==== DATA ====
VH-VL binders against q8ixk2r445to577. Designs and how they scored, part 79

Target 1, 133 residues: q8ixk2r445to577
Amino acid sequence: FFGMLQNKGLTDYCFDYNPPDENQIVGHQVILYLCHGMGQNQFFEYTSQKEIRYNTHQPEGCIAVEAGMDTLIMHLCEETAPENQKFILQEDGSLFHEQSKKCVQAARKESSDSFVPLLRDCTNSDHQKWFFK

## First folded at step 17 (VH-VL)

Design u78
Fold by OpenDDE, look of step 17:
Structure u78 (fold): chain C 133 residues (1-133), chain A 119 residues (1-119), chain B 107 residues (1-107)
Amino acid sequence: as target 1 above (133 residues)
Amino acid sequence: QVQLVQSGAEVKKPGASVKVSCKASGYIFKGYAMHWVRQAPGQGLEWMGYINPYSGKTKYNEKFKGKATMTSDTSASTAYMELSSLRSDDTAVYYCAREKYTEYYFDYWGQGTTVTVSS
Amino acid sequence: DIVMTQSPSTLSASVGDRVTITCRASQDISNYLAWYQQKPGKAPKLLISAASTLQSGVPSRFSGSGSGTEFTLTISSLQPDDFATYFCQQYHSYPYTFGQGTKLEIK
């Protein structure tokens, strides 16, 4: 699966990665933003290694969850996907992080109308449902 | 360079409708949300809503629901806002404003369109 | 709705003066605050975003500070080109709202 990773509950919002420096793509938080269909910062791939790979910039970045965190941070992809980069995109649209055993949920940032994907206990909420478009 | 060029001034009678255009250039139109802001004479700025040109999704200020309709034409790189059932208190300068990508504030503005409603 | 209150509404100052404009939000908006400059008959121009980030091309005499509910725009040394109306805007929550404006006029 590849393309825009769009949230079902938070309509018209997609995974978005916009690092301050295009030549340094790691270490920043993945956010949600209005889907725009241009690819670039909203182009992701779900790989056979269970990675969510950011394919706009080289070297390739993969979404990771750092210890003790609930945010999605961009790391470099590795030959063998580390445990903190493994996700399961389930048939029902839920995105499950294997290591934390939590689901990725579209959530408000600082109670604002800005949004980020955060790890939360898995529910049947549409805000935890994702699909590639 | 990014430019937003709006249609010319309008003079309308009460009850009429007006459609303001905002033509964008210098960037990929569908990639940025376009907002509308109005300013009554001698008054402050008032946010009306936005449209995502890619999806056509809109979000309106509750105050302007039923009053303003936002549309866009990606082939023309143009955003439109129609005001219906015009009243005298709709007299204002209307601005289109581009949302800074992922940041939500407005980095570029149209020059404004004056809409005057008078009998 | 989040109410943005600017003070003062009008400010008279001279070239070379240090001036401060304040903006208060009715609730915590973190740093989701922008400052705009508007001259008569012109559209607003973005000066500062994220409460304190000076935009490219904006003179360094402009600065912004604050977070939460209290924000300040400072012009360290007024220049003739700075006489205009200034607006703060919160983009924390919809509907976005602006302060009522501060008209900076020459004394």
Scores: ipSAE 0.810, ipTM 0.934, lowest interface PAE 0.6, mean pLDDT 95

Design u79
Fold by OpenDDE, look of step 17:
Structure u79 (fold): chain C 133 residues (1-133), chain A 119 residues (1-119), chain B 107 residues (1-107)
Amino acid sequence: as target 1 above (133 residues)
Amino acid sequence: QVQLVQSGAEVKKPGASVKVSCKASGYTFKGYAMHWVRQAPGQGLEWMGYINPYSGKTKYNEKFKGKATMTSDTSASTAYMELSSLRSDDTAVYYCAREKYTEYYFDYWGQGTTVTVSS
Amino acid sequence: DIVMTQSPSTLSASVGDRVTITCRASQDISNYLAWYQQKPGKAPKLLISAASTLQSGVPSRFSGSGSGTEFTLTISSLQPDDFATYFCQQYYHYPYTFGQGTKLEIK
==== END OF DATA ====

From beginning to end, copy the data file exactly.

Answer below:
VH-VL binders against q8ixk2r445to577. Designs and how they scored, part 79

Target 1, 133 residues: q8ixk2r445to577
Amino acid sequence: FFGMLQNKGLTDYCFDYNPPDENQIVGHQVILYLCHGMGQNQFFEYTSQKEIRYNTHQPEGCIAVEAGMDTLIMHLCEETAPENQKFILQEDGSLFHEQSKKCVQAARKESSDSFVPLLRDCTNSDHQKWFFK

## First folded at step 17 (VH-VL)

Design u78
Fold by OpenDDE, look of step 17:
Structure u78 (fold): chain C 133 residues (1-133), chain A 119 residues (1-119), chain B 107 residues (1-107)
Amino acid sequence: as target 1 above (133 residues)
Amino acid sequence: QVQLVQSGAEVKKPGASVKVSCKASGYIFKGYAMHWVRQAPGQGLEWMGYINPYSGKTKYNEKFKGKATMTSDTSASTAYMELSSLRSDDTAVYYCAREKYTEYYFDYWGQGTTVTVSS
Amino acid sequence: DIVMTQSPSTLSASVGDRVTITCRASQDISNYLAWYQQKPGKAPKLLISAASTLQSGVPSRFSGSGSGTEFTLTISSLQPDDFATYFCQQYHSYPYTFGQGTKLEIK
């Protein structure tokens, strides 16, 4: 699966990665933003290694969850996907992080109308449902 | 360079409708949300809503629901806002404003369109 | 709705003066605050975003500070080109709202 990773509950919002420096793509938080269909910062791939790979910039970045965190941070992809980069995109649209055993949920940032994907206990909420478009 | 060029001034009678255009250039139109802001004479700025040109999704200020309709034409790189059932208190300068990508504030503005409603 | 209150509404100052404009939000908006400059008959121009980030091309005499509910725009040394109306805007929550404006006029 590849393309825009769009949230079902938070309509018209997609995974978005916009690092301050295009030549340094790691270490920043993945956010949600209005889907725009241009690819670039909203182009992701779900790989056979269970990675969510950011394919706009080289070297390739993969979404990771750092210890003790609930945010999605961009790391470099590795030959063998580390445990903190493994996700399961389930048939029902839920995105499950294997290591934390939590689901990725579209959530408000600082109670604002800005949004980020955060790890939360898995529910049947549409805000935890994702699909590639 | 990014430019937003709006249609010319309008003079309308009460009850009429007006459609303001905002033509964008210098960037990929569908990639940025376009907002509308109005300013009554001698008054402050008032946010009306936005449209995502890619999806056509809109979000309106509750105050302007039923009053303003936002549309866009990606082939023309143009955003439109129609005001219906015009009243005298709709007299204002209307601005289109581009949302800074992922940041939500407005980095570029149209020059404004004056809409005057008078009998 | 989040109410943005600017003070003062009008400010008279001279070239070379240090001036401060304040903006208060009715609730915590973190740093989701922008400052705009508007001259008569012109559209607003973005000066500062994220409460304190000076935009490219904006003179360094402009600065912004604050977070939460209290924000300040400072012009360290007024220049003739700075006489205009200034607006703060919160983009924390919809509907976005602006302060009522501060008209900076020459004394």
Scores: ipSAE 0.810, ipTM 0.934, lowest interface PAE 0.6, mean pLDDT 95

Design u79
Fold by OpenDDE, look of step 17:
Structure u79 (fold): chain C 133 residues (1-133), chain A 119 residues (1-119), chain B 107 residues (1-107)
Amino acid sequence: as target 1 above (133 residues)
Amino acid sequence: QVQLVQSGAEVKKPGASVKVSCKASGYTFKGYAMHWVRQAPGQGLEWMGYINPYSGKTKYNEKFKGKATMTSDTSASTAYMELSSLRSDDTAVYYCAREKYTEYYFDYWGQGTTVTVSS
Amino acid sequence: DIVMTQSPSTLSASVGDRVTITCRASQDISNYLAWYQQKPGKAPKLLISAASTLQSGVPSRFSGSGSGTEFTLTISSLQPDDFATYFCQQYYHYPYTFGQGTKLEIK